As chair of the China Taskforce, I hold regular discussions on sustainable cities with a range of stakeholders across UK business, academia and Government, including Cabinet colleagues.
Creating sustainable cities is important to tackling climate change, especially in China, where 15 million people a year are expected to migrate to the cities over the next 20 years.
The taskforce has recently been working on a proposal for strengthening co-operation between the UK and China on developing sustainable cities within the framework of a low carbon economy.
In April this year, I discussed the taskforce proposal with State Councillor Tang and Premier Wen. I hope that a further report on sustainable cities will be presented at the summit of the two Premiers in the autumn.
I thank my right hon. Friend for that reply and I am sure that the House will join me in warmly welcoming him back to the Front Bench after his recent illness.
Has my right hon. Friend had an opportunity to discuss with his colleagues the innovative proposals for the renaissance of our cities that were unveiled in Bristol last Friday? Does he share his predecessor’s view that the best way to create sustainable cities is to cut the regional development agencies, the learning and skills councils and, for good measure, English Partnerships and the Housing Corporation?
I am grateful to my hon. Friend for her kind remarks and for all the good wishes to me. I want especially to thank all the hard-working doctors, nurses and staff at University College hospital, who work day and night, as the staff in all our hospitals do, to help all of us who are suffering from illness. I think that every one of us would like to express our congratulations to all our NHS hospitals.
No, I do not agree with what Mr. Heseltine said in Bristol about the renaissance of cities. I have been in the House long enough to know that he went to Liverpool with a bus load of bankers and a Merseyside urban development corporation that gave no powers to the local authority, developed a garden city and led to further decline in Merseyside. If my hon. Friend examines the report of Labour, which has used the RDAs and English Partnerships, it is clear that we have been able to show that the major cities in this country, including Bristol and Liverpool, reflect the comments of Michael Parkinson in a recent review. He said:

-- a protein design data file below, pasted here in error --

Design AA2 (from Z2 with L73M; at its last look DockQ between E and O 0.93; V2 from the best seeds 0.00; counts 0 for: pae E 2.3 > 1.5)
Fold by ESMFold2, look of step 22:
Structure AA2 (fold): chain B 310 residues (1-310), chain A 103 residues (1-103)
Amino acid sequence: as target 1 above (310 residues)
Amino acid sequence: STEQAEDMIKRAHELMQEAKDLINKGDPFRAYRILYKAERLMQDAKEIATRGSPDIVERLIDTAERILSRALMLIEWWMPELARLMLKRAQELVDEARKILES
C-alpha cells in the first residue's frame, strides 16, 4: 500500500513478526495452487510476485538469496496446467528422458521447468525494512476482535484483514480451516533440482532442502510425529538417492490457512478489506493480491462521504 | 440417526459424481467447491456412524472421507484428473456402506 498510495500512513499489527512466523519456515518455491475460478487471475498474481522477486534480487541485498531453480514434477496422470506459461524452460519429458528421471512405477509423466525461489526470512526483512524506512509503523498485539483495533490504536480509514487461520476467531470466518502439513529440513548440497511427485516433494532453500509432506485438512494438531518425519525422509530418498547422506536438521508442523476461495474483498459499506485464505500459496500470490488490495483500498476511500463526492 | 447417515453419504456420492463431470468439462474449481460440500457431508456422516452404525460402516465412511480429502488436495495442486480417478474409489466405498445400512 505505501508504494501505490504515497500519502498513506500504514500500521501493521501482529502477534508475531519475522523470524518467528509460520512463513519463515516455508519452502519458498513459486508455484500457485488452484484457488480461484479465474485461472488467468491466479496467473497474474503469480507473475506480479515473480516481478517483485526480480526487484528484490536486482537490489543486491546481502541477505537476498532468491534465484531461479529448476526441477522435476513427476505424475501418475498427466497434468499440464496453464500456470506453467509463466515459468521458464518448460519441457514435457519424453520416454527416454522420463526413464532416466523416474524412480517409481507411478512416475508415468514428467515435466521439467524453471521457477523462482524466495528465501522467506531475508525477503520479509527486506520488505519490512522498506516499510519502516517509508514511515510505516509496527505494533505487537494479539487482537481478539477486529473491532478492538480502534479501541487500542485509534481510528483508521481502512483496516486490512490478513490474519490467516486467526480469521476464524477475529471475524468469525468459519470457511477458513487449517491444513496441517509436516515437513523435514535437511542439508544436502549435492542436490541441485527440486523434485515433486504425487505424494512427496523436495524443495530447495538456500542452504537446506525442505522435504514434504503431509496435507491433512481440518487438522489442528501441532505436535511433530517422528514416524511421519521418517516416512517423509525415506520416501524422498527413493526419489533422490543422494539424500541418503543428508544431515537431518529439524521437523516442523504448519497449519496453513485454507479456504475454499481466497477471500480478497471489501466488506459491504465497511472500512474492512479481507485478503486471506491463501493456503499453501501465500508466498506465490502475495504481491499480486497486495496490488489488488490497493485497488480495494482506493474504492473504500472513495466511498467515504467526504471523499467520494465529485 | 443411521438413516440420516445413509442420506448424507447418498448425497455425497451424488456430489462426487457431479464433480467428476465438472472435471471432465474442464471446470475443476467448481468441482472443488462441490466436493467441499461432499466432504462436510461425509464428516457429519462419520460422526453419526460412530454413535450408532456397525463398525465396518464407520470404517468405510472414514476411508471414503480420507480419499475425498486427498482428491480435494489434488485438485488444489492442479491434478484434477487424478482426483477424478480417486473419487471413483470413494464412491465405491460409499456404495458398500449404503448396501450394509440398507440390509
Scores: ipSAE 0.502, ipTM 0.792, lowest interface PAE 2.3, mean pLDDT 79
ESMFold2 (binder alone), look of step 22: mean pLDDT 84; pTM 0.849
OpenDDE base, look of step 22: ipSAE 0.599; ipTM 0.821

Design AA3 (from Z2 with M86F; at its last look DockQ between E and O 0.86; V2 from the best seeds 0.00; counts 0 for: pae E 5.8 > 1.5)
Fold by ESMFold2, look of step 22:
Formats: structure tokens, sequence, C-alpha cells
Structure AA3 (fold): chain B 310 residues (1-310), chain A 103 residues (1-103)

“England’s cities are now better placed than at any time since the end of the 19th century to become motors of national advance…The years of decline and decay have been overcome.”
That is genuine renaissance; that is a decade of delivery.
I, too, welcome the Deputy Prime Minister back from his illness. How does he reconcile the claim in his annual report that he spent 10 years developing and implementing sustainable communities with the devastating report of the Sustainable Development Commission, to the effect that the Government’s housing programme is characterised by lack of consultation, poor design standards and lack of attention to public transport, shops and parks?
I just do not agree with that conclusion because of the number of houses we have built and the degree of our investment in transport. To provide one classic example, in 1997, I rescued the Channel tunnel rail link from going bankrupt. That was the most important investment in transport innovation in this country and was particularly important for the development of the whole south-east and the whole Olympic village. If we take into account the pathfinder formulas, the millennium village and the 2 million people now living in better accommodation as a result of our decent homes programme, I have no reason to make an apology. There have been improvements and people will make a judgment when they see the final conclusion.